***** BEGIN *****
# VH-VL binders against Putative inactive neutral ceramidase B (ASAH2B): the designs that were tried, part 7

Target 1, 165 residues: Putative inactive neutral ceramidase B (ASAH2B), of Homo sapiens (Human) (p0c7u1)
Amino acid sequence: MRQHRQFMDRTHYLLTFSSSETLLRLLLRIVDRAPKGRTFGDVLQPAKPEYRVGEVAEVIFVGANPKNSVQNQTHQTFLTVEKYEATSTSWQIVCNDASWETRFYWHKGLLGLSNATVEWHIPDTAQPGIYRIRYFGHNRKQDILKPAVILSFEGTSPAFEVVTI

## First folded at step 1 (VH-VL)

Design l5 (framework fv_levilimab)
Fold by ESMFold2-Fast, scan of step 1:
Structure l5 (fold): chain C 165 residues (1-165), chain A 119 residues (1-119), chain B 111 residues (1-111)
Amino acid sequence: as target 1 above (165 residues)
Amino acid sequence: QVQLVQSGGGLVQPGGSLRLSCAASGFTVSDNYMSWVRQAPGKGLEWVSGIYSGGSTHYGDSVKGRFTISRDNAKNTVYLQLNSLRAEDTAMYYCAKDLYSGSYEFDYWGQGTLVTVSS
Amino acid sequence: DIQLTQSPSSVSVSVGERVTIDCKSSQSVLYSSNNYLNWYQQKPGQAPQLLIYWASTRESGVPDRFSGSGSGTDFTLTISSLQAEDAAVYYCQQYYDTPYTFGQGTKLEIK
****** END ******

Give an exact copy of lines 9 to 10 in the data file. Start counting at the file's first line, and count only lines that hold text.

Amino acid sequence: QVQLVQSGGGLVQPGGSLRLSCAASGFTVSDNYMSWVRQAPGKGLEWVSGIYSGGSTHYGDSVKGRFTISRDNAKNTVYLQLNSLRAEDTAMYYCAKDLYSGSYEFDYWGQGTLVTVSS
Amino acid sequence: DIQLTQSPSSVSVSVGERVTIDCKSSQSVLYSSNNYLNWYQQKPGQAPQLLIYWASTRESGVPDRFSGSGSGTDFTLTISSLQAEDAAVYYCQQYYDTPYTFGQGTKLEIK